City Paper is not for tourists
Music festivals usually go one of two ways: They’re free (RIP, Virgin Mobile Freefest) or they’re prohibitively expensive. One creates populist optics and attracts casual concertgoers alongside diehard fans; the other trades on exclusivity and underlines the privilege of having $200 to blow on a weekend-long concert.
It looks like the Landmark Music Festival, a two-day affair coming to D.C. this September, wants to have its cake and make bank on it, too.
First, festival organizers announced the event at 7 p.m. on Tuesday evening, and by 10 a.m. Wednesday morning, they’d already bumped two-day ticket prices from the early-early-bird rate of $100 to $150. (The price will eventually jump to $175, then $200. One day passes will become available this summer at $105.)
And while eager fans of Drake and the Strokes are laying down serious cash for tickets, Landmark’s keeping mum on two free ways to see the show, which is being staged in part to raise money for the renovation of the National Mall.
On Tuesday, press received two news releases about the event: one with a letterhead from the Trust for the National Mall (the concert’s beneficiary) and one bearing the logo of the Landmark Music Festival. The former mentioned that a free area of the festival would be open to non-ticketholders and that a forthcoming lottery for free tickets was in the works. The other didn’t. There’s no information about the free tickets or free public area on the festival’s website, nor in its advertisements in the Washington Post and on City Paper‘s website.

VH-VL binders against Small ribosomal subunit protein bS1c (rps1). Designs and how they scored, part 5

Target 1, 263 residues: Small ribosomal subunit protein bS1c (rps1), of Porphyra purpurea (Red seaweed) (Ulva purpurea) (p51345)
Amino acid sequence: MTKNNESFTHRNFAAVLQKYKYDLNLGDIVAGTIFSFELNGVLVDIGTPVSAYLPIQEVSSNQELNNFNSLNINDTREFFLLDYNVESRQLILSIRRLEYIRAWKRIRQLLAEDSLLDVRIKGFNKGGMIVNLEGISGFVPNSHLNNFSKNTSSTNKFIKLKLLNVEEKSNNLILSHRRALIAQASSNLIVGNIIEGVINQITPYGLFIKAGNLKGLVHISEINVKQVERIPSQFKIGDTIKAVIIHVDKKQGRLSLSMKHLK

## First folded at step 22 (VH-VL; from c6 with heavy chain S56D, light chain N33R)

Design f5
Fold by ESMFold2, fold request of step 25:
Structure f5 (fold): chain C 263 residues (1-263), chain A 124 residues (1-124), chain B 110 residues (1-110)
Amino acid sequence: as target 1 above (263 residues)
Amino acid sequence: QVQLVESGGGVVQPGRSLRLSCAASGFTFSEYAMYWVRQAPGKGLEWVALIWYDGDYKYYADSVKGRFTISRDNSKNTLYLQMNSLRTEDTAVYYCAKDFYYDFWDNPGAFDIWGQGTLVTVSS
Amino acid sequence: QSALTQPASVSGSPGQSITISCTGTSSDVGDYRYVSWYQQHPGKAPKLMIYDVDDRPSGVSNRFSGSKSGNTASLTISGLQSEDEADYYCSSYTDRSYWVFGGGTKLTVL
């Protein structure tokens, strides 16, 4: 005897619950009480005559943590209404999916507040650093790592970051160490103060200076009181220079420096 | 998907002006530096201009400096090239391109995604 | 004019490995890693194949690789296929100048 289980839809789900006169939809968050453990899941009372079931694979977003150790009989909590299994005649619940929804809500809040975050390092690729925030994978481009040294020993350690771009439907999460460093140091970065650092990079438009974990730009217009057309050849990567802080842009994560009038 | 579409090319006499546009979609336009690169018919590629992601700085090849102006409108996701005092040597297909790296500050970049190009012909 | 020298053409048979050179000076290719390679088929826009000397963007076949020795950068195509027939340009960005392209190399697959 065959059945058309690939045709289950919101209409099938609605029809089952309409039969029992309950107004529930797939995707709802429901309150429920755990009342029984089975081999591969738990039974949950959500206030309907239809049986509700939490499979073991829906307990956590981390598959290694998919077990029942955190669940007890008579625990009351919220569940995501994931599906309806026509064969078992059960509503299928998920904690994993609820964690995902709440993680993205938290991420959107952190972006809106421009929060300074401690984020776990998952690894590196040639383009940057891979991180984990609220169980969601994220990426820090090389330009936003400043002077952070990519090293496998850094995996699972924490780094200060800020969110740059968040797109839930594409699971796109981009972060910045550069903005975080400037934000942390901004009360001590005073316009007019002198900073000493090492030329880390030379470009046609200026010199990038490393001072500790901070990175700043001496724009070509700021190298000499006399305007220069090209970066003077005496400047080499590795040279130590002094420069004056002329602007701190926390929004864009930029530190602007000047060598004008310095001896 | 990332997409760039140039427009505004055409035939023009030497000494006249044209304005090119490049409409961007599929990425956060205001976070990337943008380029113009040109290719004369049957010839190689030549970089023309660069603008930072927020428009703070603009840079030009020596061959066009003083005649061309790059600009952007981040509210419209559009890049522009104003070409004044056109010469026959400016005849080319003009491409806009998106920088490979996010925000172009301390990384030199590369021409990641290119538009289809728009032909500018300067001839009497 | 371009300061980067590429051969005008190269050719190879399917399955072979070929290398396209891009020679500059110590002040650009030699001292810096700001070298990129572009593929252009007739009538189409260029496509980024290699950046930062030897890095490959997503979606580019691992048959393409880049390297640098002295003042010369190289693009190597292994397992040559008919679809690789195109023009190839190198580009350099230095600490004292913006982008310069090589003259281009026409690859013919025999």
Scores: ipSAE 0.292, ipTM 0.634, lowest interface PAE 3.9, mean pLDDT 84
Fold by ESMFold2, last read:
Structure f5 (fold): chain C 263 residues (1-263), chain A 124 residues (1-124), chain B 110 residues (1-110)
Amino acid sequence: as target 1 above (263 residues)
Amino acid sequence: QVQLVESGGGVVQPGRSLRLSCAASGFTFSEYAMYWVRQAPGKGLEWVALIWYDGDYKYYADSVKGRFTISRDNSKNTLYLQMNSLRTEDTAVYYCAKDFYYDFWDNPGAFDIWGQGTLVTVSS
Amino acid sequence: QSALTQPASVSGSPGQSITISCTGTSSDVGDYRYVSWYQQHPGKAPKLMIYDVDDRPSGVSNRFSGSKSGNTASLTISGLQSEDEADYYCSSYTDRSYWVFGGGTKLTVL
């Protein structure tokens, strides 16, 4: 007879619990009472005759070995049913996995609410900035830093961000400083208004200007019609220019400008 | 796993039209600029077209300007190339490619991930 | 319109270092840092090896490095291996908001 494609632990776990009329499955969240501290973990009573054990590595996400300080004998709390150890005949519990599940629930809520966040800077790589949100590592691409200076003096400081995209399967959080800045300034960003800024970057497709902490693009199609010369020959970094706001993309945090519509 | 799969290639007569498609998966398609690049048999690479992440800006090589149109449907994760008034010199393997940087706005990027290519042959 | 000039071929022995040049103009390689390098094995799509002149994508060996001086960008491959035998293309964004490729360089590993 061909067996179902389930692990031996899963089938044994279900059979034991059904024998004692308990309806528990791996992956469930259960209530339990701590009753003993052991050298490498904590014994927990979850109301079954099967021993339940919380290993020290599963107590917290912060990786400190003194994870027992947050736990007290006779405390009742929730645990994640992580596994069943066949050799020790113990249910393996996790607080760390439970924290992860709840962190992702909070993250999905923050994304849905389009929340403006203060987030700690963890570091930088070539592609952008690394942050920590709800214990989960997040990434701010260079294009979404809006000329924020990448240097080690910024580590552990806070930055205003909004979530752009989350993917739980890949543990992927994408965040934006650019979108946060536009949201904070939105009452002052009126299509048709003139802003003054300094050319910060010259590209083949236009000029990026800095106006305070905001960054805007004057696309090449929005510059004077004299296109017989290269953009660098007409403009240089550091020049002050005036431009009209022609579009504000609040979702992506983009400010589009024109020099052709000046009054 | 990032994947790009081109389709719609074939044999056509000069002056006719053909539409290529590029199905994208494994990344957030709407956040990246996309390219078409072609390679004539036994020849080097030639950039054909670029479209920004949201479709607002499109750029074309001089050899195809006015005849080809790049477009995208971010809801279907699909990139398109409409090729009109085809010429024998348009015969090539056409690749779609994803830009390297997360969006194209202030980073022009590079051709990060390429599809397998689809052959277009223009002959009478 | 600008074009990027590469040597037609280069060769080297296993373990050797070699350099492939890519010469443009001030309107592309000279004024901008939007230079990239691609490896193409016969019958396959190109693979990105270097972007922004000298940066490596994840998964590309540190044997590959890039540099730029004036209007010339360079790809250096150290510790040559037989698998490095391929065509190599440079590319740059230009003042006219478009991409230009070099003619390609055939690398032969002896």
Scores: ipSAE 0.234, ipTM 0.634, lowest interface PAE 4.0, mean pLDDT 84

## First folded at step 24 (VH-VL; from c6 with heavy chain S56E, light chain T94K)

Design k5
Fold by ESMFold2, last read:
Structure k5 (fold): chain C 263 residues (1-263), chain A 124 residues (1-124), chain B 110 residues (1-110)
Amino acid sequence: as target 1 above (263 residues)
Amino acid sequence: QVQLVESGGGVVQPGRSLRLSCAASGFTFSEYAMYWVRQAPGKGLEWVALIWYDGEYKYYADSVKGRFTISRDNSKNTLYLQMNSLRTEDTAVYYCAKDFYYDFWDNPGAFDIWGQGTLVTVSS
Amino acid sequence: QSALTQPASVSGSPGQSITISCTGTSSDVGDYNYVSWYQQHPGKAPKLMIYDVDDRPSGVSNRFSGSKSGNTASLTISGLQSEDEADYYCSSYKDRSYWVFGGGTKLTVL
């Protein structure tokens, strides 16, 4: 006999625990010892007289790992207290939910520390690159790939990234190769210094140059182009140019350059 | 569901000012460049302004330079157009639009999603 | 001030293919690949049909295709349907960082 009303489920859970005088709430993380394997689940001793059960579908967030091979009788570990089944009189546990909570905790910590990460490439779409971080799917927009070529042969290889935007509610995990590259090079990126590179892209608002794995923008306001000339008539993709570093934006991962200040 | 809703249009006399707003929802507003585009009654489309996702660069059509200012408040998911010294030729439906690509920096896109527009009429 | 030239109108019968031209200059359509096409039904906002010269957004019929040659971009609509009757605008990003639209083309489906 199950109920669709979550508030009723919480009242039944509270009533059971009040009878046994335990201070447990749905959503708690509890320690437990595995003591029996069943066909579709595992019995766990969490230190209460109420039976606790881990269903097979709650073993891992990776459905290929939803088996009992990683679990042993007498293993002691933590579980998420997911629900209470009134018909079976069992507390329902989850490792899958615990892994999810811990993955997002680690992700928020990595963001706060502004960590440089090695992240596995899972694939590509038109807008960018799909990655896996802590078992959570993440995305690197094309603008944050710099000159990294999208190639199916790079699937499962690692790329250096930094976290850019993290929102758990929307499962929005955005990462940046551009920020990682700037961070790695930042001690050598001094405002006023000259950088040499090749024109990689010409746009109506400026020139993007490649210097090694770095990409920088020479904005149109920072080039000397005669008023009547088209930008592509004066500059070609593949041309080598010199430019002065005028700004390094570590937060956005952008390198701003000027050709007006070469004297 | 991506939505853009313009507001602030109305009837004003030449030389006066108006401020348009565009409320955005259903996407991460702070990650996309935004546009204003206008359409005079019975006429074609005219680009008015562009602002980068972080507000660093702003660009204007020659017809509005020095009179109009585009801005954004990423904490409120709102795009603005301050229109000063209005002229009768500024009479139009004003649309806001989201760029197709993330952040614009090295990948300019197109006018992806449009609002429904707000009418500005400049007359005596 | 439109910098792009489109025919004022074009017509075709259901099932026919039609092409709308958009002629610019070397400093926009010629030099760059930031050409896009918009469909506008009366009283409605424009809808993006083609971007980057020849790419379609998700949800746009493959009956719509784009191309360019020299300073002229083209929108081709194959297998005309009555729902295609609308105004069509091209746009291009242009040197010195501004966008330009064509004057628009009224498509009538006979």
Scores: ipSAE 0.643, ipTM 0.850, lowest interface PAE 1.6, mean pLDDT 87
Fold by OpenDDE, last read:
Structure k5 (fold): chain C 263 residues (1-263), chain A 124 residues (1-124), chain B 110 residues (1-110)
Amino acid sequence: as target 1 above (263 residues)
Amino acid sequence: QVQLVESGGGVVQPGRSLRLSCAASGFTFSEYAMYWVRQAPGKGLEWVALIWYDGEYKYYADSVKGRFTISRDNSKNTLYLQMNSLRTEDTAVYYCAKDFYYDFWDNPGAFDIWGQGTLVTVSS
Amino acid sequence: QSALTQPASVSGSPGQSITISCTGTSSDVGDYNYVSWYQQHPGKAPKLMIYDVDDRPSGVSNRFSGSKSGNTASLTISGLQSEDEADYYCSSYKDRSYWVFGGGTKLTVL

In an email, an event spokesperson told me that there will be a free area near the festival grounds where the performances will be broadcast on a Jumbotron. For the type of person who likes music festivals for the crammed-in, sweaty bodies, the drugs, and the atmosphere of celebration, this might be a close enough approximation of the paid festival to be a hell of a lot more attractive than the $150 to $200 ticket option. The free area will have its own concession stands and “special appearances,” too.
For those who’d rather hold out for the full experience, Landmark will hold a lottery for 1,000 free general admission passes in coming weeks. Of course, by then, organizers will have already raked in thousands from festivalgoers who didn’t know they had the choice.